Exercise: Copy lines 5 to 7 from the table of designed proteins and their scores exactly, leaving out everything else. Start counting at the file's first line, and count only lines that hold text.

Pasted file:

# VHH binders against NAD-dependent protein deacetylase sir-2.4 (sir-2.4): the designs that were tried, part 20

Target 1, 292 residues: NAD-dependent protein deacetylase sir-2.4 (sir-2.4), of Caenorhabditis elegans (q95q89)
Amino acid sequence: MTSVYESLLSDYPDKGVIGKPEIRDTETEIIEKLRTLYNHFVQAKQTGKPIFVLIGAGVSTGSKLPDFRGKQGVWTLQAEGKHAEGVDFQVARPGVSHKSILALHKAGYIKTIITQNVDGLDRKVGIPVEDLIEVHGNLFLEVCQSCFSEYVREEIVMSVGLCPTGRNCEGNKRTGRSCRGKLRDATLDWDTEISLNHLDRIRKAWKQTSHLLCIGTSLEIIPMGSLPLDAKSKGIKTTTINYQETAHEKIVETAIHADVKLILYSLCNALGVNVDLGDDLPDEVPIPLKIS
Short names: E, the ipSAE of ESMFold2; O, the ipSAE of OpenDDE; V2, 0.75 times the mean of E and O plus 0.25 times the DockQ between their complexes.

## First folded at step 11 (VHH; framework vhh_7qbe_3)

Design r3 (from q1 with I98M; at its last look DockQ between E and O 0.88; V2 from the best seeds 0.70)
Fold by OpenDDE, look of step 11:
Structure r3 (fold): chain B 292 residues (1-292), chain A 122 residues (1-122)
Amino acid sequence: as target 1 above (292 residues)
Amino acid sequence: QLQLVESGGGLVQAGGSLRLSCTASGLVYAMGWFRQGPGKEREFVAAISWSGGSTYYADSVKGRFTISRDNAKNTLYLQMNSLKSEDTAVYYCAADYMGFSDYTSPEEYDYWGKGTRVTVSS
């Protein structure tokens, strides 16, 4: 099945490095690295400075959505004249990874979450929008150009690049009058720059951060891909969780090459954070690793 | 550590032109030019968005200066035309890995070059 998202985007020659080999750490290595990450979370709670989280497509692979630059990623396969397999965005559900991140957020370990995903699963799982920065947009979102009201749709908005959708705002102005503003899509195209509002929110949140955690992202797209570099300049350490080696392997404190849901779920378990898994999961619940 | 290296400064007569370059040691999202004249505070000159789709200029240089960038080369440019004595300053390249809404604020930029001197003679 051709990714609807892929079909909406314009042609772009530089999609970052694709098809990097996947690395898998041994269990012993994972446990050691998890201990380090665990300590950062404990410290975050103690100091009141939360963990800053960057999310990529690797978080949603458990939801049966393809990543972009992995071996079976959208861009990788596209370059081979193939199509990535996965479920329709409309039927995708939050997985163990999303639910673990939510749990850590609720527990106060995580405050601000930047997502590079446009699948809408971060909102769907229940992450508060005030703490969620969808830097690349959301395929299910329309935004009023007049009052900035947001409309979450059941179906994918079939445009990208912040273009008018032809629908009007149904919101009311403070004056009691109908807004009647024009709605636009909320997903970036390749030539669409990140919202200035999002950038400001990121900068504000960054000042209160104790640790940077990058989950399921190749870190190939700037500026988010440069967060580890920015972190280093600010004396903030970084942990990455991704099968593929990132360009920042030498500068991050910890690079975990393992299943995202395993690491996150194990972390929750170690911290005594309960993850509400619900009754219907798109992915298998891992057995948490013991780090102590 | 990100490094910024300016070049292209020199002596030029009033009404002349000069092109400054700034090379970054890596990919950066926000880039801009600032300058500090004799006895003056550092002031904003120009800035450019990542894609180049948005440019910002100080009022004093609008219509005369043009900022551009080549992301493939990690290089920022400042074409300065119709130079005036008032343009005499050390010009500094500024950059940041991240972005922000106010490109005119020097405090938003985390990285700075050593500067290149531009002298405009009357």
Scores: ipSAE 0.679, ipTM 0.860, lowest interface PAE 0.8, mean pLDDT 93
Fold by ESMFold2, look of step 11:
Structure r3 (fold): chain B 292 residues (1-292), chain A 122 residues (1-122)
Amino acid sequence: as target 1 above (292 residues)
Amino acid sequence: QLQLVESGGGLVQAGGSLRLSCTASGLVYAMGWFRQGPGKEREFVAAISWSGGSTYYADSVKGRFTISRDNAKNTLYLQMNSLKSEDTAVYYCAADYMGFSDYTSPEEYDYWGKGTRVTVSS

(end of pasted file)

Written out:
## First folded at step 11 (VHH; framework vhh_7qbe_3)

Design r3 (from q1 with I98M; at its last look DockQ between E and O 0.88; V2 from the best seeds 0.70)
Fold by OpenDDE, look of step 11: